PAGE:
This article needs additional citations for verification. (December 2018)
Solar chargers can charge lead acid or Ni-Cd battery banks up to 48 V and hundreds of ampere hours (up to 4000 Ah) capacity. Such type of solar charger setups generally use an intelligent charge controller. A series of solar cells are installed in a stationary location (ie: rooftops of homes, base-station locations on the ground etc.) and can be connected to a battery bank to store energy for off-peak usage. They can also be used in addition to mains-supply chargers for energy saving during the daytime.
Most portable chargers can obtain energy from the sun only. Examples of solar chargers in popular use include:
- Small portable models designed to charge a range of different mobile phones, cell phones, iPods or other portable audio equipment.
- Fold out models designed to sit on the dashboard of an automobile and plug into the cigar/12v lighter socket to keep the battery topped up while the vehicle is not in use.
- Flashlights/torches, often combined with a secondary means of charging, such as a kinetic (hand crank generator) charging system.
- Public solar chargers permanently installed in public places, such as parks, squares and streets, which anyone can use for free.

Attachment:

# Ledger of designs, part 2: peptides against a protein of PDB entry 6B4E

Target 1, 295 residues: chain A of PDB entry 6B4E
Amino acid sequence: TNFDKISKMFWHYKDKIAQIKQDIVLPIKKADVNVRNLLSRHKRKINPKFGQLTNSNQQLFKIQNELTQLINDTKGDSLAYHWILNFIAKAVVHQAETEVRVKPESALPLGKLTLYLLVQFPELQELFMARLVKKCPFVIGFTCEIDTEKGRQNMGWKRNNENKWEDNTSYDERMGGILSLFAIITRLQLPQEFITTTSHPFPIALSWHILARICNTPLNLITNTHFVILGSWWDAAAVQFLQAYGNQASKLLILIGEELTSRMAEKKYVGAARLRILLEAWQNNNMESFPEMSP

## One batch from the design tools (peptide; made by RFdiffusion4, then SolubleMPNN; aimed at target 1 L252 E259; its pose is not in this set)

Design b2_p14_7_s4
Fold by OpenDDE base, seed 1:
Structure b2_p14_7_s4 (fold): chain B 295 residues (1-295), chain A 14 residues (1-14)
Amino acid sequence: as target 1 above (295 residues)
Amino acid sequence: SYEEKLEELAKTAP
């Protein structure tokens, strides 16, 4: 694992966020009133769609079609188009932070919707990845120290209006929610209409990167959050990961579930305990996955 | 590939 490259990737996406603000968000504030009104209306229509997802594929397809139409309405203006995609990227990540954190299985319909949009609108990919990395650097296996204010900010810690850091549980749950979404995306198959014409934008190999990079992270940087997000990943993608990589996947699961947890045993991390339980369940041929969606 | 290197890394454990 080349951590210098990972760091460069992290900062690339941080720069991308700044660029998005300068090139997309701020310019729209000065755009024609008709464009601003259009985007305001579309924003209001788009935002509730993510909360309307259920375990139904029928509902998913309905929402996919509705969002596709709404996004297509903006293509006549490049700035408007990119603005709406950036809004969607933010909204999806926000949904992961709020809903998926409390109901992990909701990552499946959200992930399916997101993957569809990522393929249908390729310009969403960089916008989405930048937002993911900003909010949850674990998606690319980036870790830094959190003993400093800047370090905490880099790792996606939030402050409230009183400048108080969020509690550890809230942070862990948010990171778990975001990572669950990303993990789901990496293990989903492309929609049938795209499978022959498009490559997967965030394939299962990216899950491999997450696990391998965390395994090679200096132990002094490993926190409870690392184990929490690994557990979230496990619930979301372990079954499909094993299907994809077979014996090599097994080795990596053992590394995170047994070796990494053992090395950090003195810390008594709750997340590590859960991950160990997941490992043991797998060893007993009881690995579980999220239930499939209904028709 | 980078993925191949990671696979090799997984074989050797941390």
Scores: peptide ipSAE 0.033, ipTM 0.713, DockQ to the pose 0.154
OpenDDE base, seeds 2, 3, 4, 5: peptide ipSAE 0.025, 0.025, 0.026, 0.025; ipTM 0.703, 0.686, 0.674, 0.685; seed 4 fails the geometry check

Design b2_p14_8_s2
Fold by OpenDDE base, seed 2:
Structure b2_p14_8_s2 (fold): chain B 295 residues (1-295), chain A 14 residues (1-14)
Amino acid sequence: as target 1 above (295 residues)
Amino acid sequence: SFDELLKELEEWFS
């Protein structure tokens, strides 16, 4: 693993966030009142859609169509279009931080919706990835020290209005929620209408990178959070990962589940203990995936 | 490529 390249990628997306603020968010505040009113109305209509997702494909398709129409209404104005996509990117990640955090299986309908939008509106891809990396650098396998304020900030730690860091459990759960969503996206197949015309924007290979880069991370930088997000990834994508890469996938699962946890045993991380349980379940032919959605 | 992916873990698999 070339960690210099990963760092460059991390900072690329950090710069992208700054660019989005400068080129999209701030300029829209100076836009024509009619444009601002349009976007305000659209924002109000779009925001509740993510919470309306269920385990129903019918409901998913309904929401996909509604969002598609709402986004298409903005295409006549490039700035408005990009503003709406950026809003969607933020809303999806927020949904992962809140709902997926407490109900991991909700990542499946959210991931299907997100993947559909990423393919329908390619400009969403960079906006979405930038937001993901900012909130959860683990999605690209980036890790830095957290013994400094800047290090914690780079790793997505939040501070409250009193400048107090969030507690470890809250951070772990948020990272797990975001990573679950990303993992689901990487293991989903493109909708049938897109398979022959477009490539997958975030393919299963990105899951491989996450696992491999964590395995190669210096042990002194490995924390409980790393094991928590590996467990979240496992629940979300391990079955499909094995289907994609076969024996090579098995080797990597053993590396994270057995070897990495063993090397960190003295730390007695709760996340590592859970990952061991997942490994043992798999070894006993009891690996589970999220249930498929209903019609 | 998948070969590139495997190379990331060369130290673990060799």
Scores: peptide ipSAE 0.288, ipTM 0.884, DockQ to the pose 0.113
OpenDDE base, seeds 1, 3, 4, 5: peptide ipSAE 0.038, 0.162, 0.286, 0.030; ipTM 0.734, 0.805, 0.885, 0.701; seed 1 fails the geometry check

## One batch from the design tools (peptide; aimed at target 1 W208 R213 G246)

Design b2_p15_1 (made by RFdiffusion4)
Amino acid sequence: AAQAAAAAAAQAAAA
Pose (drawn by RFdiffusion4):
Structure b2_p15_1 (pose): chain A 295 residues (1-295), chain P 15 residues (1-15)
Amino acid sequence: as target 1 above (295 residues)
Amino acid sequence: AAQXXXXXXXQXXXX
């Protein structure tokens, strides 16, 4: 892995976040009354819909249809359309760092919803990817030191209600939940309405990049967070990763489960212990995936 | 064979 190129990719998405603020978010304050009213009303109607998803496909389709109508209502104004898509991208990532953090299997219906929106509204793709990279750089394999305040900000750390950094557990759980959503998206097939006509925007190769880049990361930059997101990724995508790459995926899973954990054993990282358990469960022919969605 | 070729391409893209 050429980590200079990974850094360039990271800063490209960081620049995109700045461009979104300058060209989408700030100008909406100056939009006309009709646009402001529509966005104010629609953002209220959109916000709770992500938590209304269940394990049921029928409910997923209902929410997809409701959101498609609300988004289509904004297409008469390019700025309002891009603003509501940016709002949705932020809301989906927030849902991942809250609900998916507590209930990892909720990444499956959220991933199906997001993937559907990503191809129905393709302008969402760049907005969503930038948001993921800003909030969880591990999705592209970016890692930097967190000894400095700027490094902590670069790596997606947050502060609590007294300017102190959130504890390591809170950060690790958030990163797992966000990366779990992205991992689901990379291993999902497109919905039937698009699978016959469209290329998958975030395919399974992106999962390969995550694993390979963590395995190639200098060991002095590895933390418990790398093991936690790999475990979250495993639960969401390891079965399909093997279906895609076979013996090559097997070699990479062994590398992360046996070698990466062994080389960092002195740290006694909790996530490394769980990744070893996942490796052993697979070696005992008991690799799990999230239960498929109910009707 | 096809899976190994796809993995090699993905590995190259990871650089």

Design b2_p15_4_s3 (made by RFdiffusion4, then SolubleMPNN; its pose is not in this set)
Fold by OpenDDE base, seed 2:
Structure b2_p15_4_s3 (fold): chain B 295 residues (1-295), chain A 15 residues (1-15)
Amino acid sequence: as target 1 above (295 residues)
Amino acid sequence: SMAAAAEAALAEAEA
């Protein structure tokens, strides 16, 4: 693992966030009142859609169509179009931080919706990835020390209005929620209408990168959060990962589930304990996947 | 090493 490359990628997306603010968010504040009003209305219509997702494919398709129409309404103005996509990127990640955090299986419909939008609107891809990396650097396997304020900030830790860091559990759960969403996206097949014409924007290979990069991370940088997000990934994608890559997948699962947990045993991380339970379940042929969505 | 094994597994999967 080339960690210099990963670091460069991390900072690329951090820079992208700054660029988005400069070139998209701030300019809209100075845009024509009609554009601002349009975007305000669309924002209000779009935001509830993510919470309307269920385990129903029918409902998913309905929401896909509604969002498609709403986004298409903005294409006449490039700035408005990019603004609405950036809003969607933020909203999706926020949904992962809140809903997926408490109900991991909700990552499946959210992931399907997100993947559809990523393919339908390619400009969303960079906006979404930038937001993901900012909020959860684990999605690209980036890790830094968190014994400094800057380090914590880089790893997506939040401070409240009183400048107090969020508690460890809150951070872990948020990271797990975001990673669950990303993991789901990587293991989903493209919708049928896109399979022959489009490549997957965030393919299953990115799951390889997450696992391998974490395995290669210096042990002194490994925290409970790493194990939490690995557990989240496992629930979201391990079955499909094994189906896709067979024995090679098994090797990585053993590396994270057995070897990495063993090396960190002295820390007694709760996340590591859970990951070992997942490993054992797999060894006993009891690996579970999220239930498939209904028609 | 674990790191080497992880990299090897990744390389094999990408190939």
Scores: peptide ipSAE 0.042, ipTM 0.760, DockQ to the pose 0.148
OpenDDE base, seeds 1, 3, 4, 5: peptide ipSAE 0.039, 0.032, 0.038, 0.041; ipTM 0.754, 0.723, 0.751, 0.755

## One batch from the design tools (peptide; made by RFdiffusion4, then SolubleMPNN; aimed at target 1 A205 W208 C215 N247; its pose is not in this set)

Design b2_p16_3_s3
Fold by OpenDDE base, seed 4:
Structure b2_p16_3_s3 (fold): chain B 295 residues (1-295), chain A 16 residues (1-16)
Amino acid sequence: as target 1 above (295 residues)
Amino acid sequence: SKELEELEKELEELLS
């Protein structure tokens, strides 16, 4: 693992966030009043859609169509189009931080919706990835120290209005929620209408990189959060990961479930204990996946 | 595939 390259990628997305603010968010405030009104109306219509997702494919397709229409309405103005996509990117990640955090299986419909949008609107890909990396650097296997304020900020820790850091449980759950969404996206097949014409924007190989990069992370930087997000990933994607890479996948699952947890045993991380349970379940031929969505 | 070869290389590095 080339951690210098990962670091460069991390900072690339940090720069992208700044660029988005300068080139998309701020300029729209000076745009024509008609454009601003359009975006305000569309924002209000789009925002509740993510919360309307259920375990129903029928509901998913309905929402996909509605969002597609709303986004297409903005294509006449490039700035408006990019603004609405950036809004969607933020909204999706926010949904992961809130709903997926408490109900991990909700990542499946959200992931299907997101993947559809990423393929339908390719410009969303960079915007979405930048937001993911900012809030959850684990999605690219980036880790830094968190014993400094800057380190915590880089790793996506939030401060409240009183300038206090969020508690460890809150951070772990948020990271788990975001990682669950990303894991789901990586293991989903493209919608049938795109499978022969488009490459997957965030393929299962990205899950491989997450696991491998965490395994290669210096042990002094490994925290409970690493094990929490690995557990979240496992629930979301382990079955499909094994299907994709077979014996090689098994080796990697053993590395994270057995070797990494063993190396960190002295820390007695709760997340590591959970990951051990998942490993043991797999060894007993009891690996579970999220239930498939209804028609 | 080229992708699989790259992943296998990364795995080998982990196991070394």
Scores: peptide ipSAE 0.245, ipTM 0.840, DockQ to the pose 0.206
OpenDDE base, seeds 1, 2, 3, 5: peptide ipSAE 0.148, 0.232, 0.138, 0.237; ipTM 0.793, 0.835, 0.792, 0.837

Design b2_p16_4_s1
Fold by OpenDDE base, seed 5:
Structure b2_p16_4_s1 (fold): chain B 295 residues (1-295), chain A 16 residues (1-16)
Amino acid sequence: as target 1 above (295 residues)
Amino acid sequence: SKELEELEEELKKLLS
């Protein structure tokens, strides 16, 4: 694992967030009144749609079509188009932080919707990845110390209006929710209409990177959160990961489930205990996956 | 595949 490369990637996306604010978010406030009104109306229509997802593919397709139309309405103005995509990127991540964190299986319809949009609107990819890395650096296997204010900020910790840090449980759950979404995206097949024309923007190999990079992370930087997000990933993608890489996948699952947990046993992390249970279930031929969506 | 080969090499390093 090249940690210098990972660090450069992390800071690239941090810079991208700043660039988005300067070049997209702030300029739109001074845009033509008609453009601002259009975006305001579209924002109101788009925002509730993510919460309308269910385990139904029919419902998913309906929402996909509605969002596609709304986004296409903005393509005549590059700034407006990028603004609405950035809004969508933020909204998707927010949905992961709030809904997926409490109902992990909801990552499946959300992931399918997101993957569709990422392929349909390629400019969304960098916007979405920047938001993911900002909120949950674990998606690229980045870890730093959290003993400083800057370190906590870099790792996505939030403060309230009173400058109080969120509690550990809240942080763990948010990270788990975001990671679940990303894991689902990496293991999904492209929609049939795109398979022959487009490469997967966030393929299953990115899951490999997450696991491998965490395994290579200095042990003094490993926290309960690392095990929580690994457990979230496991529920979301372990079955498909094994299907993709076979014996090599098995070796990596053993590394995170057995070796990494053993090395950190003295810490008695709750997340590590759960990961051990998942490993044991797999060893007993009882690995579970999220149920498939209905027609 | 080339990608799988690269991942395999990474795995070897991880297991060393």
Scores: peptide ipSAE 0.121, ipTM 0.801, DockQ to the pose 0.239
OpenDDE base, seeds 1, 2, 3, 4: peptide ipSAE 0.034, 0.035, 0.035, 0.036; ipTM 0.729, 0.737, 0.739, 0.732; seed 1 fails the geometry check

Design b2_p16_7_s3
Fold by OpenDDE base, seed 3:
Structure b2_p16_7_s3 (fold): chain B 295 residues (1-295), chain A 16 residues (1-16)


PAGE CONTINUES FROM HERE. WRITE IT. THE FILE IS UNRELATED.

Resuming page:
A solar panel can produce a range of charging voltages depending upon sunlight intensity, so a voltage regulator must be included in the charging circuit so as to not over-charge (overvoltage) a device such as a 12 volt car battery.
Solar chargers on the market
Portable solar chargers are used to charge cell phones and other small electronic devices on the go. Chargers on the market today use various types of solar panels, ranging from thin film panels with efficiencies from 7-15% (amorphous silicon around 7%, CIGS closer to 15%), to the slightly more efficient monocrystalline panels which offer efficiencies up to 18%.
The other type of portable solar chargers are those with wheels which enable them to be transported from one place to another and be used by a lot of people. They are semi-public, considering the fact that are used publicly but not permanently installed.
The solar charger industry has been plagued by companies mass-producing low efficiency solar chargers that don't meet the consumer's expectations. This in turn has made it hard for new solar charger companies to gain the trust of consumers. Solar companies are starting to offer high-efficiency solar chargers. Portable solar power is being utilized in developing countries to power lighting as opposed to utilizing kerosene lamps which are responsible for respiratory infections, lung and throat cancers, serious eye infections, cataracts as well as low birth weights. Solar power provides an opportunity for rural areas to "leapfrog" traditional grid infrastructure and move directly to distributed energy solutions.
Some solar chargers also have an on-board battery which is charged by the solar panel when not charging anything else. This allows the user to be able to use the solar energy stored in the battery to charge their electronic devices at night or when indoors.
Currently, foldable solar panels are coming down in price to the point that almost anyone can deploy one while at the beach, biking, hiking, or at any outdoor location and charge their cellphone, tablet, computer etc. Some companies such as GoSun have incorporated a solar charger into a table so that can have more than one function.